To view the new football districts listing the schools placed in each district, click on the link below.
|Flashback to 2011: A Stroke Of Wild Inspiration
|Posted by John Millea(email@example.com)- Updated 7/16/2014 5:17:47 PM
|Here's another look back in John's Journal history. This story was posted in February 2011 under the headline "Girls State Hockey Tournament: A Stroke Of Wild Inspiration."
As Edina junior goaltender Maddie Dahl walked into the media room after the Hornets had earned a spot in the Class 2A state championship game Friday night, I said to her quietly, “That stick really IS magic.”
She whispered, “It is!”
Dahl had just finished her second shutout of the tournament as Edina beat Hill-Murray 2-0 to move into Saturday’s state championship game against Minnetonka. The stick we spoke of is a very special goalie stick, a gift that Maddie isn’t afraid to credit for her sterling performance at Xcel Energy Center.
In Thursday’s semifinals Dahl shut out Rosemount 6-0. There was undoubtedly a little magic at work, magic that began a couple hours before game time thanks to the generosity of injured Wild goaltender Josh Harding.
Harding is sidelined with a torn ACL and MCL in his right knee, suffered during the preseason. So while the Wild are in California, he’s back here in Minnesota going through the rehab process. He was on the ice at Xcel Energy Center on Thursday morning when the Edina Hornets arrived at the arena for their opening game.
Some of the Hornets saw Harding from the concourse level, but Dahl was the only one to run down the stairs to reach ice level. “He’s my idol,” she told me Friday before Edina met Hill- Murray in the semifinals.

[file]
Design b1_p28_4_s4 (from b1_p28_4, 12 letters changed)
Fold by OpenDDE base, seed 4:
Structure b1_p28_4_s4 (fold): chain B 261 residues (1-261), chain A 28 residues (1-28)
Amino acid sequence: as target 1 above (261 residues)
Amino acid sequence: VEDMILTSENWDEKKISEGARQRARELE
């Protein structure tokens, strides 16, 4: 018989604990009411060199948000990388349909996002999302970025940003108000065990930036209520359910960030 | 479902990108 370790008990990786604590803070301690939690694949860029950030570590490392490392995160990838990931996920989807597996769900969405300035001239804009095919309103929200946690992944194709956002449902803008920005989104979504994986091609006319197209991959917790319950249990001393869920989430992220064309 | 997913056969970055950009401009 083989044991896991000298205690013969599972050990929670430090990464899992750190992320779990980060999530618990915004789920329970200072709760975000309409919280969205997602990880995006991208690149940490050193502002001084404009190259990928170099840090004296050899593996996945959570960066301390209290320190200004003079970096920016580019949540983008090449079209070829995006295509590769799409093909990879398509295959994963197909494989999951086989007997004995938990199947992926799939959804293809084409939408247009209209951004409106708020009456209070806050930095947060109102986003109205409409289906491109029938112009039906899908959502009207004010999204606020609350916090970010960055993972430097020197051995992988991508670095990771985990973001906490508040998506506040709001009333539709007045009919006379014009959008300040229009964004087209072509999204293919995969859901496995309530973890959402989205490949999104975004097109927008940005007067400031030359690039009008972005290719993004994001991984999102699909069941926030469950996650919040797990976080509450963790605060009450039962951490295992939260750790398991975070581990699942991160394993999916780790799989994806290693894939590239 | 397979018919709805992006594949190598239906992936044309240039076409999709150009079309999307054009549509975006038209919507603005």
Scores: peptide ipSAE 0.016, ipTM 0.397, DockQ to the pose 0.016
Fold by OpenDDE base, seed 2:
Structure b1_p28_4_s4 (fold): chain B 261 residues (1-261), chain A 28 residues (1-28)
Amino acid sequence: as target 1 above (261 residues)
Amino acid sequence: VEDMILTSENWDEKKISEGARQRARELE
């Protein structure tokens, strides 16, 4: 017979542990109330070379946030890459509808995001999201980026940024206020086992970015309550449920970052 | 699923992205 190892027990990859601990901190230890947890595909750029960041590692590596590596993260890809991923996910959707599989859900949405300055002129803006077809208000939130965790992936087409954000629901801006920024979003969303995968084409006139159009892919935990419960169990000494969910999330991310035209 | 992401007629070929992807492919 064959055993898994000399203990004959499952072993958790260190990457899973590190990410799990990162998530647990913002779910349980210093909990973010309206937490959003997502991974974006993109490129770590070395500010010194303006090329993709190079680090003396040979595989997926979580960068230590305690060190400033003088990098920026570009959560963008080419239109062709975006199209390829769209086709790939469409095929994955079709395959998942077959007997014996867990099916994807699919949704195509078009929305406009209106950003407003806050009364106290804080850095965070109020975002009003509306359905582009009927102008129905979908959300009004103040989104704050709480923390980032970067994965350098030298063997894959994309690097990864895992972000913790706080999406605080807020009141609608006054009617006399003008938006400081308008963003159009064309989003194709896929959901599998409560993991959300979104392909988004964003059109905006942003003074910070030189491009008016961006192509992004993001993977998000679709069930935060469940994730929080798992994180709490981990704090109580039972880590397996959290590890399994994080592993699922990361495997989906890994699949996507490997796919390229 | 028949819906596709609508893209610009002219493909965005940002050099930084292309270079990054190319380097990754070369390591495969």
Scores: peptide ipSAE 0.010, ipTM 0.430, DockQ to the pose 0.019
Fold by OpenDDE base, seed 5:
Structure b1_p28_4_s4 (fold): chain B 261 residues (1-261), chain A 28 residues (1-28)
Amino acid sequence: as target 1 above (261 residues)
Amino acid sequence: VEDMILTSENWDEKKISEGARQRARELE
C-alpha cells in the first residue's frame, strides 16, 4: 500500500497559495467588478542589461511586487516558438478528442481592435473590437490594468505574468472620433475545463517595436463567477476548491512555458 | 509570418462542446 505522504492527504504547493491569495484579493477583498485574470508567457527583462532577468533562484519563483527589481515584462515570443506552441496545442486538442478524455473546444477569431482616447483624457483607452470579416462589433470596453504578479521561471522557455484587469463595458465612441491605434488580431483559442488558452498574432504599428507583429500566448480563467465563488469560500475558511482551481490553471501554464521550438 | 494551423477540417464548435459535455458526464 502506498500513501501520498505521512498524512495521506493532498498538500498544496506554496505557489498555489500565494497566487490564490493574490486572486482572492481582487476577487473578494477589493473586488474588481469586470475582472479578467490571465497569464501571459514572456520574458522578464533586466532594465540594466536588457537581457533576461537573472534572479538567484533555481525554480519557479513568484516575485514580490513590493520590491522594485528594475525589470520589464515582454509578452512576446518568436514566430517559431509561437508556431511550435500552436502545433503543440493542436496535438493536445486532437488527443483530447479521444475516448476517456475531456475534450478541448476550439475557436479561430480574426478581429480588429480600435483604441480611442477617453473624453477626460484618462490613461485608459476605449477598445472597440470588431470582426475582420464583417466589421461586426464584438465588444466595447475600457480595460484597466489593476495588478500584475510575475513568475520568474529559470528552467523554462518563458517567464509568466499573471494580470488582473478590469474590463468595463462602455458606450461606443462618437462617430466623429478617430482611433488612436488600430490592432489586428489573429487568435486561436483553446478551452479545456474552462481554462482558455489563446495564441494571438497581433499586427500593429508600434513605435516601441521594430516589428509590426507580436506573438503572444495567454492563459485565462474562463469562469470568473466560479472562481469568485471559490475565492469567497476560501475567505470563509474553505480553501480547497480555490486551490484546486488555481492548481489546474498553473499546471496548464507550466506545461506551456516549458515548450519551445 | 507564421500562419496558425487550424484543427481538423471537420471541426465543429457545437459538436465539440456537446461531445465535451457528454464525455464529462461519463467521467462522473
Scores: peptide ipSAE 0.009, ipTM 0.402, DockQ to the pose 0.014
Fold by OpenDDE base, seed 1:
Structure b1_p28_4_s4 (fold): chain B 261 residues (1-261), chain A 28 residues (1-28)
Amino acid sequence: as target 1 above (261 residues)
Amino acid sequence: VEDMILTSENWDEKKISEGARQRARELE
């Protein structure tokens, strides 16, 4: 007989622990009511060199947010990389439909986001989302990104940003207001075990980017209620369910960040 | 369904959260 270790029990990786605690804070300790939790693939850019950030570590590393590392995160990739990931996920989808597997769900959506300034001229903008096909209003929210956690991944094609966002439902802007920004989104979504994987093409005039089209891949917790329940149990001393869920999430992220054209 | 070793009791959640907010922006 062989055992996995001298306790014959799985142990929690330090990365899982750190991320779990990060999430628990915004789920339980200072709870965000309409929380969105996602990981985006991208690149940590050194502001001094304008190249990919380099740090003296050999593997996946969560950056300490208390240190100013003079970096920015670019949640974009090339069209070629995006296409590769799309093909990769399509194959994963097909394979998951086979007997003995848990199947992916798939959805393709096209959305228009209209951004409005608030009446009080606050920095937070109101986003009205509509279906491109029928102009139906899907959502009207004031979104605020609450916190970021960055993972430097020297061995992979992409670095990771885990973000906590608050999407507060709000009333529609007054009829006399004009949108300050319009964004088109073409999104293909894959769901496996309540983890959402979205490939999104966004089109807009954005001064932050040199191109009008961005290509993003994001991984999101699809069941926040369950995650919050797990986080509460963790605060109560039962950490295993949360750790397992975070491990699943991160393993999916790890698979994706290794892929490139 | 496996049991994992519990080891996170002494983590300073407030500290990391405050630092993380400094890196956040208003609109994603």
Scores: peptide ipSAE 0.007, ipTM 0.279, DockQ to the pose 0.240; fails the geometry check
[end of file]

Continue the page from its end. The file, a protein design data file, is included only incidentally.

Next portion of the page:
She isn’t afraid to admit that she had her face pressed up to the glass to watch Harding. As his workout ended, he began picking up pucks and gathering his equipment. Then he did something that Dahl certainly did not expect. He picked up one of his sticks and tossed it over the glass to her.
Did somebody say “stunned”?
“I was like, ‘Wow!’ I thought he was going to take it back,” Maddie said. “I got kind of nervous and I ran really fast up the stairs.”
Her teammates, having witnessed the tossing of the stick, met Maddie at the concourse level and gathered around the stick; an honest-to-goodness NHL goalie’s stick. Harding is lefthanded and Maddie is righthanded, but what the heck does that matter? It just means she is less likely to use it on the ice and break it or see some similar catastrophe take place.
The story, however, doesn’t end there. Maddie and her teammates went down to the locker room level, where Harding was standing outside the Wild locker room holding a bottle of water. He saw Maddie carrying the stick, gave her a fist bump and said to her, “Good luck.”
But, again there’s more. Maddie doesn’t know who did what, but somehow, someway, somebody had Harding autograph the stick when she was otherwise occupied before the game. All she knows is that before the game, Harding had autographed it. Plus, he came into the locker room and again told Maddie, “Good luck.”
He had written on the stick, “To Maddie. Good Luck!” He signed his name and his number, 37.
But wait. The story isn’t over. You know that Maddie shut out Rosemount, making 24 saves. When I asked her what she did with the stick after the game, she smiled. Then she told me this: she slept with it.
And it’s a pretty safe bet that she slept with it again Friday night.
More of John's Journal